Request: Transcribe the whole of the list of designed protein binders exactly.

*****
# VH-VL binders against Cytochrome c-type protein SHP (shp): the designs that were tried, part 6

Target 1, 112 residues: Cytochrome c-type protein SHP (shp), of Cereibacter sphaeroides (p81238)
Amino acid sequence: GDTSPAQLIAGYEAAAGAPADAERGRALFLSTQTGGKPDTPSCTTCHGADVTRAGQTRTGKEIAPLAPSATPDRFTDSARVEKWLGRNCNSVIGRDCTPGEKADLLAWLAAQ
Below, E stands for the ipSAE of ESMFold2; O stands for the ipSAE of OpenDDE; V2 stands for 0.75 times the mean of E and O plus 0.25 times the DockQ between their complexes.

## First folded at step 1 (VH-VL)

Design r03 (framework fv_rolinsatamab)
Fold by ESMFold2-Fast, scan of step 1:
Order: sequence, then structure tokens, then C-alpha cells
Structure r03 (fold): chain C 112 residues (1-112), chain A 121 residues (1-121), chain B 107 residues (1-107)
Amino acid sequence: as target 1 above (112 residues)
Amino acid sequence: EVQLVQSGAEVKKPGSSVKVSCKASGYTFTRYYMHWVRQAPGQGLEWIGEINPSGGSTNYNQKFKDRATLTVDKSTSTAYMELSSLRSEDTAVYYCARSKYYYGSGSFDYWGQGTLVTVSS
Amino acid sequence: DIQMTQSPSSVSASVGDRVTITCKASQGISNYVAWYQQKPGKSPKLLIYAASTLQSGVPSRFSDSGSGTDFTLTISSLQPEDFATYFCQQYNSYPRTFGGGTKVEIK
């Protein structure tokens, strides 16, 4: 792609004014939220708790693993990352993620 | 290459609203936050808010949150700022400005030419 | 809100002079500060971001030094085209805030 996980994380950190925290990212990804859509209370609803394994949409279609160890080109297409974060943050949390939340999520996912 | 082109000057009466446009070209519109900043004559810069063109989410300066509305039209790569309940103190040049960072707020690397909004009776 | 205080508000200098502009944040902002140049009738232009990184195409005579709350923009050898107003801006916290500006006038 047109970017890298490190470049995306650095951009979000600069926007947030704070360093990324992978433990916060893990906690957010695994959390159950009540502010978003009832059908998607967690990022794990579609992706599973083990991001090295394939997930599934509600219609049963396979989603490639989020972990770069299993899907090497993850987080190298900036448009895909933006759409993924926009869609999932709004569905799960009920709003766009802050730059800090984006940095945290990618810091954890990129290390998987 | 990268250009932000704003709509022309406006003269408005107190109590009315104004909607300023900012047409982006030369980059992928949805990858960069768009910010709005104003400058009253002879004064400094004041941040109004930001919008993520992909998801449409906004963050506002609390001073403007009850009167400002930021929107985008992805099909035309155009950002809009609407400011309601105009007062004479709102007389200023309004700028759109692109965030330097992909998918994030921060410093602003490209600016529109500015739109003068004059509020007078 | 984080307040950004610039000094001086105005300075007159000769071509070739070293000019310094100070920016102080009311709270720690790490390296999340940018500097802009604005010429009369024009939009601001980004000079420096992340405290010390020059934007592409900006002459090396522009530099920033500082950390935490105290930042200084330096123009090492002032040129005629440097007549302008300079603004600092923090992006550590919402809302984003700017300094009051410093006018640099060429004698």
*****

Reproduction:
# VH-VL binders against Cytochrome c-type protein SHP (shp): the designs that were tried, part 6

Target 1, 112 residues: Cytochrome c-type protein SHP (shp), of Cereibacter sphaeroides (p81238)
Amino acid sequence: GDTSPAQLIAGYEAAAGAPADAERGRALFLSTQTGGKPDTPSCTTCHGADVTRAGQTRTGKEIAPLAPSATPDRFTDSARVEKWLGRNCNSVIGRDCTPGEKADLLAWLAAQ
Below, E stands for the ipSAE of ESMFold2; O stands for the ipSAE of OpenDDE; V2 stands for 0.75 times the mean of E and O plus 0.25 times the DockQ between their complexes.

## First folded at step 1 (VH-VL)

Design r03 (framework fv_rolinsatamab)
Fold by ESMFold2-Fast, scan of step 1:
Order: sequence, then structure tokens, then C-alpha cells
Structure r03 (fold): chain C 112 residues (1-112), chain A 121 residues (1-121), chain B 107 residues (1-107)
Amino acid sequence: as target 1 above (112 residues)
Amino acid sequence: EVQLVQSGAEVKKPGSSVKVSCKASGYTFTRYYMHWVRQAPGQGLEWIGEINPSGGSTNYNQKFKDRATLTVDKSTSTAYMELSSLRSEDTAVYYCARSKYYYGSGSFDYWGQGTLVTVSS
Amino acid sequence: DIQMTQSPSSVSASVGDRVTITCKASQGISNYVAWYQQKPGKSPKLLIYAASTLQSGVPSRFSDSGSGTDFTLTISSLQPEDFATYFCQQYNSYPRTFGGGTKVEIK
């Protein structure tokens, strides 16, 4: 792609004014939220708790693993990352993620 | 290459609203936050808010949150700022400005030419 | 809100002079500060971001030094085209805030 996980994380950190925290990212990804859509209370609803394994949409279609160890080109297409974060943050949390939340999520996912 | 082109000057009466446009070209519109900043004559810069063109989410300066509305039209790569309940103190040049960072707020690397909004009776 | 205080508000200098502009944040902002140049009738232009990184195409005579709350923009050898107003801006916290500006006038 047109970017890298490190470049995306650095951009979000600069926007947030704070360093990324992978433990916060893990906690957010695994959390159950009540502010978003009832059908998607967690990022794990579609992706599973083990991001090295394939997930599934509600219609049963396979989603490639989020972990770069299993899907090497993850987080190298900036448009895909933006759409993924926009869609999932709004569905799960009920709003766009802050730059800090984006940095945290990618810091954890990129290390998987 | 990268250009932000704003709509022309406006003269408005107190109590009315104004909607300023900012047409982006030369980059992928949805990858960069768009910010709005104003400058009253002879004064400094004041941040109004930001919008993520992909998801449409906004963050506002609390001073403007009850009167400002930021929107985008992805099909035309155009950002809009609407400011309601105009007062004479709102007389200023309004700028759109692109965030330097992909998918994030921060410093602003490209600016529109500015739109003068004059509020007078 | 984080307040950004610039000094001086105005300075007159000769071509070739070293000019310094100070920016102080009311709270720690790490390296999340940018500097802009604005010429009369024009939009601001980004000079420096992340405290010390020059934007592409900006002459090396522009530099920033500082950390935490105290930042200084330096123009090492002032040129005629440097007549302008300079603004600092923090992006550590919402809302984003700017300094009051410093006018640099060429004698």